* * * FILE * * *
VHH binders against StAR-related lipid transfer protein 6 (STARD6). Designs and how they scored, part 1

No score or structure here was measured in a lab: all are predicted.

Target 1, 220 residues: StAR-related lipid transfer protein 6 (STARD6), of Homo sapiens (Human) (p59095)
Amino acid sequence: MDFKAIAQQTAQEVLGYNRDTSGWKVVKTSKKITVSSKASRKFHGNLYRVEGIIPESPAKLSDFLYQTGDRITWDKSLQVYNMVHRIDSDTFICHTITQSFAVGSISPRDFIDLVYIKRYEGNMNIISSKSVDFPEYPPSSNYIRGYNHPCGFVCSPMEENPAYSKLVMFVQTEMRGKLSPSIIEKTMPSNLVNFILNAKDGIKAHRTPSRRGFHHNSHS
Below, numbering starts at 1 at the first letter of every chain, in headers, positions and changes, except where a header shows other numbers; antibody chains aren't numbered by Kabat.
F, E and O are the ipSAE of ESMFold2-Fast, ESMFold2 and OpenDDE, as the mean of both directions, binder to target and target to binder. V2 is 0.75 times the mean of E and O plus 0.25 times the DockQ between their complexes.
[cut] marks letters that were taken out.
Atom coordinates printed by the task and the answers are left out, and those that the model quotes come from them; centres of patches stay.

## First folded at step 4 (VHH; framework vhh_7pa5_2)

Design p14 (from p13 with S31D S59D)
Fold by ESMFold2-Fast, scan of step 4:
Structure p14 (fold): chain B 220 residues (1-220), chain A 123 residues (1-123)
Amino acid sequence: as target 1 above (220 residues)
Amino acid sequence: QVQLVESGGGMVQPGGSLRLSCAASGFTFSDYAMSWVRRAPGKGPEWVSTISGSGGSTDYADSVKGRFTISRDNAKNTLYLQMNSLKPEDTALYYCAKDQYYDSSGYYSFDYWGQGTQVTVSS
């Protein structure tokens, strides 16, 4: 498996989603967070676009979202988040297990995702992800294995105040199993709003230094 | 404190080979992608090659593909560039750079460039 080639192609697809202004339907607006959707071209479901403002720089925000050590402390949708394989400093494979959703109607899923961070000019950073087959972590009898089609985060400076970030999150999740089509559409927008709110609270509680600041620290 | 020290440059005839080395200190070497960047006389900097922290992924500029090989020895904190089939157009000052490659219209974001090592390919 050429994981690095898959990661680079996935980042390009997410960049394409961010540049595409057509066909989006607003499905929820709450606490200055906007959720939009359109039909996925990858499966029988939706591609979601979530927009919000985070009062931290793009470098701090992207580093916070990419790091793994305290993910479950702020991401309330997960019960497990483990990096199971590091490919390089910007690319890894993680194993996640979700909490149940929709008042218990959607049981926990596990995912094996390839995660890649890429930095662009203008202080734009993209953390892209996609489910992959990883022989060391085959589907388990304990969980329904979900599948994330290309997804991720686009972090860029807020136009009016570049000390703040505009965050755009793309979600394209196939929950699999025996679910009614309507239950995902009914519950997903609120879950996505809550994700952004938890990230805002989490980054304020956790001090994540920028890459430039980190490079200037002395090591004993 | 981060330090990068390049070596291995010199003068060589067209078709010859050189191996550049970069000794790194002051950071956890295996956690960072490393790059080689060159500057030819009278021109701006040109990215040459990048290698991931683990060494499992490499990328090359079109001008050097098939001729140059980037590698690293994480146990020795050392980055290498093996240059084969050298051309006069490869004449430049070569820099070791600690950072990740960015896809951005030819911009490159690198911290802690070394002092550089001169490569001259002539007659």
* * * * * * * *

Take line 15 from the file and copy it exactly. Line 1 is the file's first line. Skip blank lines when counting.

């Protein structure tokens, strides 16, 4: 498996989603967070676009979202988040297990995702992800294995105040199993709003230094 | 404190080979992608090659593909560039750079460039 080639192609697809202004339907607006959707071209479901403002720089925000050590402390949708394989400093494979959703109607899923961070000019950073087959972590009898089609985060400076970030999150999740089509559409927008709110609270509680600041620290 | 020290440059005839080395200190070497960047006389900097922290992924500029090989020895904190089939157009000052490659219209974001090592390919 050429994981690095898959990661680079996935980042390009997410960049394409961010540049595409057509066909989006607003499905929820709450606490200055906007959720939009359109039909996925990858499966029988939706591609979601979530927009919000985070009062931290793009470098701090992207580093916070990419790091793994305290993910479950702020991401309330997960019960497990483990990096199971590091490919390089910007690319890894993680194993996640979700909490149940929709008042218990959607049981926990596990995912094996390839995660890649890429930095662009203008202080734009993209953390892209996609489910992959990883022989060391085959589907388990304990969980329904979900599948994330290309997804991720686009972090860029807020136009009016570049000390703040505009965050755009793309979600394209196939929950699999025996679910009614309507239950995902009914519950997903609120879950996505809550994700952004938890990230805002989490980054304020956790001090994540920028890459430039980190490079200037002395090591004993 | 981060330090990068390049070596291995010199003068060589067209078709010859050189191996550049970069000794790194002051950071956890295996956690960072490393790059080689060159500057030819009278021109701006040109990215040459990048290698991931683990060494499992490499990328090359079109001008050097098939001729140059980037590698690293994480146990020795050392980055290498093996240059084969050298051309006069490869004449430049070569820099070791600690950072990740960015896809951005030819911009490159690198911290802690070394002092550089001169490569001259002539007659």